The day felt wrong somehow. Part of Adrien wished he were anywhere but here, out celebrating with the rest of the world. Even the sky exulted in recent events, the sun shining in an uncharacteristically warm day in the midst of winter.
But not Adrien.
While elsewhere the mayor declared a citywide holiday, Adrien Agreste stood solemnly in front of a simple gray headstone.
HERE LIES GABRIEL AGRESTE
19XX - 20XX
Looking at those four words, Adrien couldn’t help but feel overwhelmed by the strange mix of emotions swirling through his head: anger, grief, betrayal, shock. His dad had been Hawk Moth, and now everyone knew. Now he knew.
He had helped kill his father, and no one could ever know.
Life carried on.
Natalie still took care of him, as addressed in his father’s will. He still attended classes. He still studied Chinese and fencing. In some ways, everything was the same, and that somehow made everything worse. In every place where a normal son might feel his father’s absence, Adrien felt an acute pang of longing, grieving not for his father but for the chance to know his father.
Maybe if he’d tried harder to know his father, he could have stopped him, stopped Hawk Moth before it came to this. Maybe it wouldn’t have hurt so much to find out.
Not everything was the same, of course. It couldn’t be, not when his father had been exposed as the terror of Paris. Sales from Gabriel’s fashion line dropped dramatically, and the numerous Adrien perfume ads all across Paris all disappeared within two weeks. At school, at least, everyone made an effort to act normal. That didn’t hide the furtive glances other students sent Adrien when they thought he wasn’t looking, studying him carefully for any sign that he might carry whatever it was that caused his father to akumatize people. He didn’t miss the way Miss Bustier kept her gaze on anyone in the class but him, only ever calling on him if no one else knew the answer. Nor did the extra space everyone, including the ever-clinging Chloe, gave him slip his notice. Only Nino and Marinette still made the active effort to talk to him, doing their best to lift him from the depression he was rapidly sinking into.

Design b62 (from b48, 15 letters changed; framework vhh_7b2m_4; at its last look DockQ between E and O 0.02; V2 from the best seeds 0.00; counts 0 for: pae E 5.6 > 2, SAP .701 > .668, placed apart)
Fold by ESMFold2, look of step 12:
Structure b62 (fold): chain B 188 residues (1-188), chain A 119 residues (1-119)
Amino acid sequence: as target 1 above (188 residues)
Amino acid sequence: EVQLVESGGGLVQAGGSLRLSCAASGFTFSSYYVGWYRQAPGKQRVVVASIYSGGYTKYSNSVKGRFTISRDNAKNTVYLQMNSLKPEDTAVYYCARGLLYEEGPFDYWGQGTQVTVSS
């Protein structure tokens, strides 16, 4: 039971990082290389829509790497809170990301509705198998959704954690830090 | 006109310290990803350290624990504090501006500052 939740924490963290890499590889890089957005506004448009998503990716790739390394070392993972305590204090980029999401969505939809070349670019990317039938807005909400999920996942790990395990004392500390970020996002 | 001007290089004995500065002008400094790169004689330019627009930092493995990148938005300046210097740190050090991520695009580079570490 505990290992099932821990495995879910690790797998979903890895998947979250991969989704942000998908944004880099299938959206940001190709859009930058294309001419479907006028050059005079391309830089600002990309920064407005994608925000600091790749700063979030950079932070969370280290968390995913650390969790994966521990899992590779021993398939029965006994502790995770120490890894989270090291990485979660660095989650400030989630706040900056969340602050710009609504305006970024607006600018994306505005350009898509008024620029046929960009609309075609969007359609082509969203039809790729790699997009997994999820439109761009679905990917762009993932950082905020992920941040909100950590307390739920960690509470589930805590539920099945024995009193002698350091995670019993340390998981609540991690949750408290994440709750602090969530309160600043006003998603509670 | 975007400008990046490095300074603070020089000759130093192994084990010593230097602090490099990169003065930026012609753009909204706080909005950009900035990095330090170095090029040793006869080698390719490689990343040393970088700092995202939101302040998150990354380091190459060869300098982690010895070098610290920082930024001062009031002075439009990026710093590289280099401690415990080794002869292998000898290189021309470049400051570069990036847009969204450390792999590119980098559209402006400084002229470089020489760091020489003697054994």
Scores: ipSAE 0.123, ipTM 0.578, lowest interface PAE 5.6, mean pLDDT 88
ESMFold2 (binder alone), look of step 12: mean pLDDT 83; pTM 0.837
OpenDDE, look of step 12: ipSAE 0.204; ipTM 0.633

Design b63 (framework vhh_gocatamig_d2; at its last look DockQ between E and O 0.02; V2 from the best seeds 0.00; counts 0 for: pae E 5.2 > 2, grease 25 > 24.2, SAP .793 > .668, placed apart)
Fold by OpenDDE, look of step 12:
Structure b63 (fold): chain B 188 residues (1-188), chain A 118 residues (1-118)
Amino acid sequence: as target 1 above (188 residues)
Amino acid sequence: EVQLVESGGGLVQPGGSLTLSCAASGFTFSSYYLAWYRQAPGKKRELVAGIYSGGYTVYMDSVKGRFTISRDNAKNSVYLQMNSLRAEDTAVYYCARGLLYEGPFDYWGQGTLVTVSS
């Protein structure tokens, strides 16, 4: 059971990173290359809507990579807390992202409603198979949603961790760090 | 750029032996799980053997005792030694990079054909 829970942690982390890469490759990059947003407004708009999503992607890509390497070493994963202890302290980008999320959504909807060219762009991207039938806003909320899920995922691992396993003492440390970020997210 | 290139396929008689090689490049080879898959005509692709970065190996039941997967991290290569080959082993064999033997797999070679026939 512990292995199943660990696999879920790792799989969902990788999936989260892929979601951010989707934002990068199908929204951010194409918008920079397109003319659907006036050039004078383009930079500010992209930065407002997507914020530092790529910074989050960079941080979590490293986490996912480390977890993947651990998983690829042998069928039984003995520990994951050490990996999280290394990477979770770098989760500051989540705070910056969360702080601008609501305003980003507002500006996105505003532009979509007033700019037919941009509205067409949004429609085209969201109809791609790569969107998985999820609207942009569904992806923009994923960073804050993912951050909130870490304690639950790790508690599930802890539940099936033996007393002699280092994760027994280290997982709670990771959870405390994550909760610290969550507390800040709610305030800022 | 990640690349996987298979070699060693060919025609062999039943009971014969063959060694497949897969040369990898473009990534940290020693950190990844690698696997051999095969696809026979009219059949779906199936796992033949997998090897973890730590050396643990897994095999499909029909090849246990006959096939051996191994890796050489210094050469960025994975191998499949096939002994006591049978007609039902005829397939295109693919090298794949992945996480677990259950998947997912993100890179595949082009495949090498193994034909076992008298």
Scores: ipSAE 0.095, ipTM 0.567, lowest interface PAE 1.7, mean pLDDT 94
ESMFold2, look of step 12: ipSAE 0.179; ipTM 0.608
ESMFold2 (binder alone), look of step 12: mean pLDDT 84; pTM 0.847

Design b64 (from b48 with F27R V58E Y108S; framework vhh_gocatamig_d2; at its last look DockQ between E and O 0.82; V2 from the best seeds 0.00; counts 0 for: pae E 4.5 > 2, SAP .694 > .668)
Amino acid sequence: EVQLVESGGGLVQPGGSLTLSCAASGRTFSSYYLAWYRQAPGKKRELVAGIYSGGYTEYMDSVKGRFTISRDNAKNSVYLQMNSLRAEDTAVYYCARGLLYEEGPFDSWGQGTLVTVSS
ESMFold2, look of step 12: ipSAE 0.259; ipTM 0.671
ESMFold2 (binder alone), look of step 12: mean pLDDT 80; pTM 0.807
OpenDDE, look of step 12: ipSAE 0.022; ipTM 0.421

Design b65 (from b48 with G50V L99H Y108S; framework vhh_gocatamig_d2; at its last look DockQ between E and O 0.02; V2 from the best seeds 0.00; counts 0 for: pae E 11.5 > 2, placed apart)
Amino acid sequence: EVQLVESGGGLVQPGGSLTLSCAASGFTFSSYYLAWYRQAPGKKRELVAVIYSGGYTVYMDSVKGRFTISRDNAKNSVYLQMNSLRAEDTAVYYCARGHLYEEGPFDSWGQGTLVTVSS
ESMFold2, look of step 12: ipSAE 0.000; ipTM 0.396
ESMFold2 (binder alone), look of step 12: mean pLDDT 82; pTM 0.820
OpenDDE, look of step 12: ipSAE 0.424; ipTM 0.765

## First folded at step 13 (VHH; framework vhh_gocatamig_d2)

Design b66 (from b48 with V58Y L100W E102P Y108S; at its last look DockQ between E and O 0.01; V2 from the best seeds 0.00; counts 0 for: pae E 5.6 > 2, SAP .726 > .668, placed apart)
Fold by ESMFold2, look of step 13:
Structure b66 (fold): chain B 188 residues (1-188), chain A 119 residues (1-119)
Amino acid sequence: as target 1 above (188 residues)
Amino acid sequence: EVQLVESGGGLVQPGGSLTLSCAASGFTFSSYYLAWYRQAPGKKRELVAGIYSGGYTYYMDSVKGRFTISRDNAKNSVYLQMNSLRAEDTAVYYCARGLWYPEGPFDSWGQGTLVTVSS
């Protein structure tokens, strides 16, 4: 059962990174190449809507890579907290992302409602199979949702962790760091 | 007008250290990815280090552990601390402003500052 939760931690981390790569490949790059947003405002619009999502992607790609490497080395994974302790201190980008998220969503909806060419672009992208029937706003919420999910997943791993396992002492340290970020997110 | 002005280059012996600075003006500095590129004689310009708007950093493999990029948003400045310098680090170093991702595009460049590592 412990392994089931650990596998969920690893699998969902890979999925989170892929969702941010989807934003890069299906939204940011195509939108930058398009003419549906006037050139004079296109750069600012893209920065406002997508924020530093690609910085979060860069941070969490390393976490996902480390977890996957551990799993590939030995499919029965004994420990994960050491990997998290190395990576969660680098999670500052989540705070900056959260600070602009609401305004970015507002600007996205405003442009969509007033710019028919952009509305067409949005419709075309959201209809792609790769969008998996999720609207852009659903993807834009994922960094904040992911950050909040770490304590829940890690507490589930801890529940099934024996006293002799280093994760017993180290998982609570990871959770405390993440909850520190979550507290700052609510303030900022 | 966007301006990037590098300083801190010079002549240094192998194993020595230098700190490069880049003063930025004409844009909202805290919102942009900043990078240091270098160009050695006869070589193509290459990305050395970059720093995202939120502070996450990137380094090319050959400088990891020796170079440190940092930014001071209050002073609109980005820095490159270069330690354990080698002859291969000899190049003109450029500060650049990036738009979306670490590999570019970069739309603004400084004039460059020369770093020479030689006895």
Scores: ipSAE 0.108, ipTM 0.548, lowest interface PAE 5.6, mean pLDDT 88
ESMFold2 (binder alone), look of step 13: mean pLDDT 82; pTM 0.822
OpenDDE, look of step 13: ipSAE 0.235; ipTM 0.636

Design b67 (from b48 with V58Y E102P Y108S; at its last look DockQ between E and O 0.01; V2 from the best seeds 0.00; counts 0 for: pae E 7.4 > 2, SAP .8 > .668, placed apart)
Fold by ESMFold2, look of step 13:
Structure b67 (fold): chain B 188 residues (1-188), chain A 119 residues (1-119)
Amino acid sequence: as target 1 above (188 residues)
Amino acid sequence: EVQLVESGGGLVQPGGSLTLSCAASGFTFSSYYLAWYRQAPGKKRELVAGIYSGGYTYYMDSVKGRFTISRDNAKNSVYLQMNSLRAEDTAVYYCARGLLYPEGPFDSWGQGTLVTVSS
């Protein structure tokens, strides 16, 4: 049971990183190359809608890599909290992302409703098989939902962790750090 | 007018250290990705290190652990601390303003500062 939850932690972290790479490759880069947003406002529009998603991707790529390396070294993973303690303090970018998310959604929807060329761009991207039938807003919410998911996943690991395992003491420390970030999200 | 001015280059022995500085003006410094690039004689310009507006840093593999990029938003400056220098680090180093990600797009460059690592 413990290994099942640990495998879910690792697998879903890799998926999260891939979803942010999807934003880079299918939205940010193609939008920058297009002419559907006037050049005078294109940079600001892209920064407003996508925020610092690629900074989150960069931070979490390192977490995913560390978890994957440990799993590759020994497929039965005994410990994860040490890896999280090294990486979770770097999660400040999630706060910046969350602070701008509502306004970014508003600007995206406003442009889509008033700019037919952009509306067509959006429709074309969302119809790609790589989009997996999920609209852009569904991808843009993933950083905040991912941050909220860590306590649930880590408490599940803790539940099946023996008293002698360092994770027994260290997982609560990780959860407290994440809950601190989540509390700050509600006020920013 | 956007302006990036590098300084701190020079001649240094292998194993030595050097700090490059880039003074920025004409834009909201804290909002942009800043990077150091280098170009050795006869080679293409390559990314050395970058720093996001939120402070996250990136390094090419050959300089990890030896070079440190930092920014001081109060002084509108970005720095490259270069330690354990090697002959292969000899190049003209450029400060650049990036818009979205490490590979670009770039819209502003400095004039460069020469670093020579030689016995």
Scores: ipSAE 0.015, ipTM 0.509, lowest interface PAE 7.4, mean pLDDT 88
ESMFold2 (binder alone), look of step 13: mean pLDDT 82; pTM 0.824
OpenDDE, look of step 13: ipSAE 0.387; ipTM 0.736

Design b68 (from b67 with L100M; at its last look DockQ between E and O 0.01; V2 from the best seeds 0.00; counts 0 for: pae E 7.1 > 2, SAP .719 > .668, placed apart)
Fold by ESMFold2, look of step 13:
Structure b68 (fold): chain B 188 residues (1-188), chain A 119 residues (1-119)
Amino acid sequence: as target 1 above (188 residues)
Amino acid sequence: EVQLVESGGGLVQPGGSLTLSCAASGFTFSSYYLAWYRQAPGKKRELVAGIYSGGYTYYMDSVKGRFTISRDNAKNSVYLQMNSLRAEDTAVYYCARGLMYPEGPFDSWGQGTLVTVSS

They couldn’t understand, though. No one could.
After the obligatory awards ceremonies and public appearances, Adrien had little excuse to go out as Chat Noir. And, in turn, Ladybug sightings became less and less frequent.
Adrien hated to admit it, but he was somewhat thankful for that fact. He still loved her, but now every time he saw her, it was like he was back in their last fight together.
They had finally drawn Hawk Moth out of his lair, and now they all stood, panting, inside an abandoned warehouse. The lion-like akuma raged behind the doors of a storage container, but they couldn’t let Hawk Moth get away, not when he was so close.
“Give it up, Hawk Moth!” Ladybug said.
Hawk Moth only laughed and spread his arms. There had been an edge of hysteria to the laugh that Adrien only noticed in hindsight.
Chat and Ladybug exchanged a glance, and she nodded.
He drew in a deep breath and shouted “CATACLYSM!” The heady rush of power filled his body and sharpened his senses. He ran towards Hawk Moth, ducking a swipe from his cane and feinting at it before bringing his hand to the container behind him, where the akuma was trapped. He sprang out of the way as the door crumbled to ash and the akuma leapt forward.